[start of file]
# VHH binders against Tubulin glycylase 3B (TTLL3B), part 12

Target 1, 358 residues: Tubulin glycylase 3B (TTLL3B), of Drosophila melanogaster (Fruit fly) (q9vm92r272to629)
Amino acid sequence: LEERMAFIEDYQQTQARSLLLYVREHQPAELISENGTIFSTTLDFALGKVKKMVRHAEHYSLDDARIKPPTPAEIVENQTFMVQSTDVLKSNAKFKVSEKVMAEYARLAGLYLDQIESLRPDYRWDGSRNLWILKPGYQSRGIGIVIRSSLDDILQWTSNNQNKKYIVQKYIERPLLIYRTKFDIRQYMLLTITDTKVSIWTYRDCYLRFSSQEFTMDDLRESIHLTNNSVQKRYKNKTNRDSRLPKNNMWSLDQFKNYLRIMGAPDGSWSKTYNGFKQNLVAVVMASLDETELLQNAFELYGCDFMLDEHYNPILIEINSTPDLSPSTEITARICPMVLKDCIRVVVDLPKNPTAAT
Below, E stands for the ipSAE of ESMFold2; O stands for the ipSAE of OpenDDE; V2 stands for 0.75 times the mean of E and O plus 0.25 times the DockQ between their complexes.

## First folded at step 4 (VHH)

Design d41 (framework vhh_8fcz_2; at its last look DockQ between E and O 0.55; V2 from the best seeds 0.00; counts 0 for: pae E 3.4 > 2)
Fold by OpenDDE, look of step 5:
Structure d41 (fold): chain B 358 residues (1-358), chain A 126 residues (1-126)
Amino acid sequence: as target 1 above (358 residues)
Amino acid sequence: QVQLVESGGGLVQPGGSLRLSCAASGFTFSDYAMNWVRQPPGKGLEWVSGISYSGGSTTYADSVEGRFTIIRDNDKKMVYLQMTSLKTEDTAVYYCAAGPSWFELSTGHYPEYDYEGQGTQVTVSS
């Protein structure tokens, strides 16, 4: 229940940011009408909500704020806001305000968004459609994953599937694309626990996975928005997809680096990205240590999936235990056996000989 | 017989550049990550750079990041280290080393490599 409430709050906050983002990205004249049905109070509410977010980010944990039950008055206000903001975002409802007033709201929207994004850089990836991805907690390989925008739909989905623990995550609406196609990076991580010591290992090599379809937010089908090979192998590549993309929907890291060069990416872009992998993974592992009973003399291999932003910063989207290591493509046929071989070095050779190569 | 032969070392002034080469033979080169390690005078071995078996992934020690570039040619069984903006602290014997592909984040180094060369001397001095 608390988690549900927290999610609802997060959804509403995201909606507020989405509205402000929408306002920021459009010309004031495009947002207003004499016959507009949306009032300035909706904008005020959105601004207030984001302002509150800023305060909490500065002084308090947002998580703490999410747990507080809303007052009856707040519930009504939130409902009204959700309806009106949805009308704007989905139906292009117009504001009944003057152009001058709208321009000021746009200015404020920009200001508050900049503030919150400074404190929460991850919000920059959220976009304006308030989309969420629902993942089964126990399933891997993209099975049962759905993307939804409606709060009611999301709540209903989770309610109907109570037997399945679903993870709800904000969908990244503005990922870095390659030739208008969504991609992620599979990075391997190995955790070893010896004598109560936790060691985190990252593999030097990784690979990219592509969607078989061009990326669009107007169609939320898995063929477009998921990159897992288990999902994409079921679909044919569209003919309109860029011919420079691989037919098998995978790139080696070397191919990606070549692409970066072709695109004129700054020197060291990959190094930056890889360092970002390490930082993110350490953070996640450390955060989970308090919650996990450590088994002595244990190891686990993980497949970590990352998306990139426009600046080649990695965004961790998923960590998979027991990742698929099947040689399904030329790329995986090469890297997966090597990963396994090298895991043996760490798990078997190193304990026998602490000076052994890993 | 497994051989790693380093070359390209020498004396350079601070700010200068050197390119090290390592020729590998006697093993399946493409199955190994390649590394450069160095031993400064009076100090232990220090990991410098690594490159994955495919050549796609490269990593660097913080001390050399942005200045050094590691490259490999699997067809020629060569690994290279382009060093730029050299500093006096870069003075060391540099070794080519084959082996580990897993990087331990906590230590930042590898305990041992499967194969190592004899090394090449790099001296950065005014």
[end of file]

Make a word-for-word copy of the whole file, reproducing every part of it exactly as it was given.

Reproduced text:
# VHH binders against Tubulin glycylase 3B (TTLL3B), part 12

Target 1, 358 residues: Tubulin glycylase 3B (TTLL3B), of Drosophila melanogaster (Fruit fly) (q9vm92r272to629)
Amino acid sequence: LEERMAFIEDYQQTQARSLLLYVREHQPAELISENGTIFSTTLDFALGKVKKMVRHAEHYSLDDARIKPPTPAEIVENQTFMVQSTDVLKSNAKFKVSEKVMAEYARLAGLYLDQIESLRPDYRWDGSRNLWILKPGYQSRGIGIVIRSSLDDILQWTSNNQNKKYIVQKYIERPLLIYRTKFDIRQYMLLTITDTKVSIWTYRDCYLRFSSQEFTMDDLRESIHLTNNSVQKRYKNKTNRDSRLPKNNMWSLDQFKNYLRIMGAPDGSWSKTYNGFKQNLVAVVMASLDETELLQNAFELYGCDFMLDEHYNPILIEINSTPDLSPSTEITARICPMVLKDCIRVVVDLPKNPTAAT
Below, E stands for the ipSAE of ESMFold2; O stands for the ipSAE of OpenDDE; V2 stands for 0.75 times the mean of E and O plus 0.25 times the DockQ between their complexes.

## First folded at step 4 (VHH)

Design d41 (framework vhh_8fcz_2; at its last look DockQ between E and O 0.55; V2 from the best seeds 0.00; counts 0 for: pae E 3.4 > 2)
Fold by OpenDDE, look of step 5:
Structure d41 (fold): chain B 358 residues (1-358), chain A 126 residues (1-126)
Amino acid sequence: as target 1 above (358 residues)
Amino acid sequence: QVQLVESGGGLVQPGGSLRLSCAASGFTFSDYAMNWVRQPPGKGLEWVSGISYSGGSTTYADSVEGRFTIIRDNDKKMVYLQMTSLKTEDTAVYYCAAGPSWFELSTGHYPEYDYEGQGTQVTVSS
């Protein structure tokens, strides 16, 4: 229940940011009408909500704020806001305000968004459609994953599937694309626990996975928005997809680096990205240590999936235990056996000989 | 017989550049990550750079990041280290080393490599 409430709050906050983002990205004249049905109070509410977010980010944990039950008055206000903001975002409802007033709201929207994004850089990836991805907690390989925008739909989905623990995550609406196609990076991580010591290992090599379809937010089908090979192998590549993309929907890291060069990416872009992998993974592992009973003399291999932003910063989207290591493509046929071989070095050779190569 | 032969070392002034080469033979080169390690005078071995078996992934020690570039040619069984903006602290014997592909984040180094060369001397001095 608390988690549900927290999610609802997060959804509403995201909606507020989405509205402000929408306002920021459009010309004031495009947002207003004499016959507009949306009032300035909706904008005020959105601004207030984001302002509150800023305060909490500065002084308090947002998580703490999410747990507080809303007052009856707040519930009504939130409902009204959700309806009106949805009308704007989905139906292009117009504001009944003057152009001058709208321009000021746009200015404020920009200001508050900049503030919150400074404190929460991850919000920059959220976009304006308030989309969420629902993942089964126990399933891997993209099975049962759905993307939804409606709060009611999301709540209903989770309610109907109570037997399945679903993870709800904000969908990244503005990922870095390659030739208008969504991609992620599979990075391997190995955790070893010896004598109560936790060691985190990252593999030097990784690979990219592509969607078989061009990326669009107007169609939320898995063929477009998921990159897992288990999902994409079921679909044919569209003919309109860029011919420079691989037919098998995978790139080696070397191919990606070549692409970066072709695109004129700054020197060291990959190094930056890889360092970002390490930082993110350490953070996640450390955060989970308090919650996990450590088994002595244990190891686990993980497949970590990352998306990139426009600046080649990695965004961790998923960590998979027991990742698929099947040689399904030329790329995986090469890297997966090597990963396994090298895991043996760490798990078997190193304990026998602490000076052994890993 | 497994051989790693380093070359390209020498004396350079601070700010200068050197390119090290390592020729590998006697093993399946493409199955190994390649590394450069160095031993400064009076100090232990220090990991410098690594490159994955495919050549796609490269990593660097913080001390050399942005200045050094590691490259490999699997067809020629060569690994290279382009060093730029050299500093006096870069003075060391540099070794080519084959082996580990897993990087331990906590230590930042590898305990041992499967194969190592004899090394090449790099001296950065005014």